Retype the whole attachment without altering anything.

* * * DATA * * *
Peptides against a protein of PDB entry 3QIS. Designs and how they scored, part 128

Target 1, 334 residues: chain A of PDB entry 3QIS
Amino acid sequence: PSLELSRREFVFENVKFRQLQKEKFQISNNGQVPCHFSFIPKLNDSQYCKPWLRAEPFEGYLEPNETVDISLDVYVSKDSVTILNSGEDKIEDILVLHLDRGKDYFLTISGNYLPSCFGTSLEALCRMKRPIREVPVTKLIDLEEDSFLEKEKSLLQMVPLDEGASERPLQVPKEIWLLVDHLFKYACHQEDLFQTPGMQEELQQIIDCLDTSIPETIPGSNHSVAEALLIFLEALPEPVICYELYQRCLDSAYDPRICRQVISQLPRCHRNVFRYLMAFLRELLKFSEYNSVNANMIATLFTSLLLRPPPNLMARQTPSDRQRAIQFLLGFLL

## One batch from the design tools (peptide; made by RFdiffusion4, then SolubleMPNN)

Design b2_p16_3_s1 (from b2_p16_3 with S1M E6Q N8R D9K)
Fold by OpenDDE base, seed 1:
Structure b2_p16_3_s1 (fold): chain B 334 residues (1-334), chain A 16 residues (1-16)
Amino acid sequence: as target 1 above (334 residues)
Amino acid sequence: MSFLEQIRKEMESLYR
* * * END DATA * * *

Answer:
Peptides against a protein of PDB entry 3QIS. Designs and how they scored, part 128

Target 1, 334 residues: chain A of PDB entry 3QIS
Amino acid sequence: PSLELSRREFVFENVKFRQLQKEKFQISNNGQVPCHFSFIPKLNDSQYCKPWLRAEPFEGYLEPNETVDISLDVYVSKDSVTILNSGEDKIEDILVLHLDRGKDYFLTISGNYLPSCFGTSLEALCRMKRPIREVPVTKLIDLEEDSFLEKEKSLLQMVPLDEGASERPLQVPKEIWLLVDHLFKYACHQEDLFQTPGMQEELQQIIDCLDTSIPETIPGSNHSVAEALLIFLEALPEPVICYELYQRCLDSAYDPRICRQVISQLPRCHRNVFRYLMAFLRELLKFSEYNSVNANMIATLFTSLLLRPPPNLMARQTPSDRQRAIQFLLGFLL

## One batch from the design tools (peptide; made by RFdiffusion4, then SolubleMPNN)

Design b2_p16_3_s1 (from b2_p16_3 with S1M E6Q N8R D9K)
Fold by OpenDDE base, seed 1:
Structure b2_p16_3_s1 (fold): chain B 334 residues (1-334), chain A 16 residues (1-16)
Amino acid sequence: as target 1 above (334 residues)
Amino acid sequence: MSFLEQIRKEMESLYR